Every so often we put the breaks on debating theological positions and share an experience, a song, a rap (Dwayne), or some poetry. I’d like to share a bit of a journey my family has been on. Hope you don’t mind.
I have four amazing children. They all grew up as missionary kids in a cross-cultural context. Half my life and most of my kids’ lives have been spent outside the United States in the Middle East. As our kids approached their eighteenth birthday, their Mom and I would settle on a ‘life-gift’ that captured each child’s call, gifting and personality. Our oldest daughter’s gift was a ‘compass’. She’s a therapist now. Our oldest son’s gift was a ‘cymbal’. He’s a worship leader on staff at a church in Texas. Our youngest son’s lift-gift was a special ‘magnifying glass’. He’s a composer (among other things), very focused. Jessica’s lift-gift was a ‘kaleidoscope’. She’s colorful, creative, adventurous and artsy.
Jessica left home a year ago and became a third-grade teacher in Beirut, Lebanon, at the same British school she attended growing up there as a missionary kid. And while there she met and fell in love with a young Syrian gentleman, Samer, a musician/artist. No surprises on the musician/artist part! Now, since this is a theological blog about the Christian faith, I might as well confess that I was challenged with — what’s the word? — ‘processing’, ‘digesting’, ‘accepting’, ‘making room’ for the fact that Samer is Muslim. I wasn’t quite really ready for that. Just to be clear, at university Jessica struggled with her own Christian faith and heritage and ended up renegotiating her values and commitments. We all have to own our beliefs, and in the end ‘Christianity’ wasn’t a good fit for her. Be all that as it may, they are both engaged and hope to marry next year.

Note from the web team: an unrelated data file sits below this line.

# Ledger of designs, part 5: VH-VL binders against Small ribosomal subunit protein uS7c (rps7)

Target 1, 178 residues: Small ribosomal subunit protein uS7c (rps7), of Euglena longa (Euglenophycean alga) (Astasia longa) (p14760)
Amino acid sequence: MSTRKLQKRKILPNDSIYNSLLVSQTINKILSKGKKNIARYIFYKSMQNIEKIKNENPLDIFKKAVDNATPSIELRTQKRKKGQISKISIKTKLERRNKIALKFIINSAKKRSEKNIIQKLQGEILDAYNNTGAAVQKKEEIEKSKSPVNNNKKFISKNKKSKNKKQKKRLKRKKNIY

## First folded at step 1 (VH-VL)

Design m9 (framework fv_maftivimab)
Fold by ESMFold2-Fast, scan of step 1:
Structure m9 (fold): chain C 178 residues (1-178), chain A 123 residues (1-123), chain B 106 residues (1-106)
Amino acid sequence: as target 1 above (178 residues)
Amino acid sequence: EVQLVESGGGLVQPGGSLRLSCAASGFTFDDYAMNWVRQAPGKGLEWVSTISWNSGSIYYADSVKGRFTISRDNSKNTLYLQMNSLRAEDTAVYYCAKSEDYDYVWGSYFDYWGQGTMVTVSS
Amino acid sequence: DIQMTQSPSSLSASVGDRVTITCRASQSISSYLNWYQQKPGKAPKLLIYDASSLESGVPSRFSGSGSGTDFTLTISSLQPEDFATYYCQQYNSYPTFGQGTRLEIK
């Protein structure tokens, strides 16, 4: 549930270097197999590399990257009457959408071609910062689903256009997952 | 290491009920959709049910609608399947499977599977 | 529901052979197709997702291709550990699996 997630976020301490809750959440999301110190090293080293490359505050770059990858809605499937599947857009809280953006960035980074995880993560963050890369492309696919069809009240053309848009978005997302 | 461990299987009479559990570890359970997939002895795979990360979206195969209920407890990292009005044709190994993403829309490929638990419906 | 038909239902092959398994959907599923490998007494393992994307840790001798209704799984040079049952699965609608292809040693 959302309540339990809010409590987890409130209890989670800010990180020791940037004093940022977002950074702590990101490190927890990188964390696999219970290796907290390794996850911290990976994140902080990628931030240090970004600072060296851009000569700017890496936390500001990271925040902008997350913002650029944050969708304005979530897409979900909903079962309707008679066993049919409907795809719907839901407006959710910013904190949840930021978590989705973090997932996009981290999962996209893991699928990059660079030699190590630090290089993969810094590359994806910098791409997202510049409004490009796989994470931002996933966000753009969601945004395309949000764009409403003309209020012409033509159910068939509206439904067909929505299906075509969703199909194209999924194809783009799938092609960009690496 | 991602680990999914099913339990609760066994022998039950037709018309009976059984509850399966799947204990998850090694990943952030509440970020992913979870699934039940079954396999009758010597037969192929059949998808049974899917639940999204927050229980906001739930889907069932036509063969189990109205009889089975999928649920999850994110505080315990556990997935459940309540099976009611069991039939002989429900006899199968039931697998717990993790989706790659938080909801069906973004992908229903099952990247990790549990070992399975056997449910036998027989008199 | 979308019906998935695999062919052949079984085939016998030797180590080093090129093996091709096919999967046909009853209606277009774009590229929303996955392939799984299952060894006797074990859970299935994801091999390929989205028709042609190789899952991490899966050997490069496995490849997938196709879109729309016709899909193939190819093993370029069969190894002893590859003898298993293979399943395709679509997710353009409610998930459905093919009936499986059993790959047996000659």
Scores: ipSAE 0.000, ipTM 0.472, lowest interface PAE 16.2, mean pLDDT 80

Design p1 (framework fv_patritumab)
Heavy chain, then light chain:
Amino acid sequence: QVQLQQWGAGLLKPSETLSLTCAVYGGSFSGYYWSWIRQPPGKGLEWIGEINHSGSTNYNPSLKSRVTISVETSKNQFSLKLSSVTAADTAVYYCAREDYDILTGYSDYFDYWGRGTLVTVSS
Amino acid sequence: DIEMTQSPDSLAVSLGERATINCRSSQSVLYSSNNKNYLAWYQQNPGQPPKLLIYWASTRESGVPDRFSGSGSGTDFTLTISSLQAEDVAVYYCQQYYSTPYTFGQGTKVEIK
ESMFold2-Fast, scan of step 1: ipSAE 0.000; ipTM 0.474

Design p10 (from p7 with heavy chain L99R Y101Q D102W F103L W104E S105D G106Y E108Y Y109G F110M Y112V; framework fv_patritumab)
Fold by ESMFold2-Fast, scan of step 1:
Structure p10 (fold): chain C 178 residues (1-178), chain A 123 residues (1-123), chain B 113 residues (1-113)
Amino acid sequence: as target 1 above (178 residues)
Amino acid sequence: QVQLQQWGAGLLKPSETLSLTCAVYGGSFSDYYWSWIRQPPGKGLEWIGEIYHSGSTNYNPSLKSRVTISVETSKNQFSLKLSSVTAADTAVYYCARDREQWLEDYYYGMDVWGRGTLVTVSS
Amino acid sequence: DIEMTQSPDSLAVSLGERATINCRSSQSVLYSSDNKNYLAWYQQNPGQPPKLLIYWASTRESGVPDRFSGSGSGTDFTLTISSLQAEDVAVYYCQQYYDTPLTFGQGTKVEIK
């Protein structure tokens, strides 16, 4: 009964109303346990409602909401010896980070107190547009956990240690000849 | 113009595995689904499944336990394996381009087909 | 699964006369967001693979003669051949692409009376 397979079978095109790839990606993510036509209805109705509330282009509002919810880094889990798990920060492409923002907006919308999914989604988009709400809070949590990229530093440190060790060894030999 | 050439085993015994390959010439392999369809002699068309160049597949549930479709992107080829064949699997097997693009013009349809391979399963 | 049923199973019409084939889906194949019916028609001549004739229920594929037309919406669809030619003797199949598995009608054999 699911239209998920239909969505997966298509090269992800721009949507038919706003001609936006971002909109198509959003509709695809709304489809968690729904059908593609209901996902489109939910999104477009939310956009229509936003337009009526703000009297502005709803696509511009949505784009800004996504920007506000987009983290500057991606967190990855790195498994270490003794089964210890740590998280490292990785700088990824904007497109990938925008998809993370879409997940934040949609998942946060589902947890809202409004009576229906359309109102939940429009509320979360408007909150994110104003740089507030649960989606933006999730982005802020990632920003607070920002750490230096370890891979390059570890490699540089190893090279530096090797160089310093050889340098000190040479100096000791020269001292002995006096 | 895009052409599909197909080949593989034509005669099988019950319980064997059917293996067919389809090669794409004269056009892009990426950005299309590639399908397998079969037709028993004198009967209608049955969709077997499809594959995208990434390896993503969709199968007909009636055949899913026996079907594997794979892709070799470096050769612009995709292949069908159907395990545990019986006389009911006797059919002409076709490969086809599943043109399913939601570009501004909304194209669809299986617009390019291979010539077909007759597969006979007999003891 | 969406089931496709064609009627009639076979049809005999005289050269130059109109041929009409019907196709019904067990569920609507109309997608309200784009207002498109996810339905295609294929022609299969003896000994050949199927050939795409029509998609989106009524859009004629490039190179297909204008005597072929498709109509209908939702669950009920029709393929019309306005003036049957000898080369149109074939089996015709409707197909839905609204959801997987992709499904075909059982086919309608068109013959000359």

There are a lot of words floating around in my mind that express bits and pieces of what I feel about all this, and those words haven’t yet all fallen into place to form meaningful sentences. But I know this much — I love my daughter without condition. And I don’t think I’ll have any trouble loving Samer as unconditionally as I have my own children. I’m beyond wanting or needing to pass judgment on the paths that others take. That takes too much time and energy away from what I need to do to stick to my own path. I think if I get my own path sufficiently right, I just might make following Jesus an amazingly inviting option to others. If not, what’s the point? That’s all I’m working on at this juncture in my life. So it may surprise many of my religious friends to hear me as a Christian minister say it, but I’m looking forward to welcoming Samer into my home and heart. It’s brand new territory for me. But given my faith, hey, all territory is Christ at work anyway. So I can be at home wherever I find myself.
All of that to introduce Jessica’s poem (each of our kids have their own I wrote for them). Hope you enjoy it.
Your Eyes tell Blue To Be —
Jessica, your eyes tell blue to be
And form the skies for sailors set to sea;
From your hair gold acquires its fair hue;
And your tears when shed become the morning dew;
Where‘er you trod the sky is a cathedral made,
The ground beneath your feet a pew within its shade
Where weary souls, bowed low in offered prayer,
Find sacrament and grace imparted there.
Earth’s finest moments do within your smile combine
And in your eyes colors all rest until you bid them shine
By gazing on a world whose heavy darkness weighs it down;
The joys it finds become upon your brow a crown.
Oh how can this meek poetry of mine proclaim
The beauties that lie restlessly within your name?
Shakespeare set you first upon Venetian streets*
Where he with a more sacred text by far competes;
For Holy Writ describes the wealth which your name frees,
The treasure of our knowing that Jehovah sees**.
From your first days you saw within all colors charm
And could by no means bring the smallest thing to harm;
But when your touch or stroke of pen or colored brush applied
No darkness of the mind or heart could ‘ere abide,
But all would spring to life and take its final form
In celebration of life’s pleasures there adorned;
Oh sweet child! You have brought a father’s heart such rest,
Safe from life’s storms I am with you locked deep within my chest.
When first in Venice it was said, “All that glitters is not gold,”
Who could have known the truest treasure would be just to hold
Within my arms the art and beauty that you are and in your eyes to see
The place where God decided to bring blue to be.
* The first appearance of the name “Jessica” in English is in Shakespeare’s The Merchant of Venice.
** “Jessica” is the Anglicized form of the Hebrew ‘yiskah’ (the niece of Abraham, daughter of Haran, in the book of Genesis). It means “Jehovah sees.”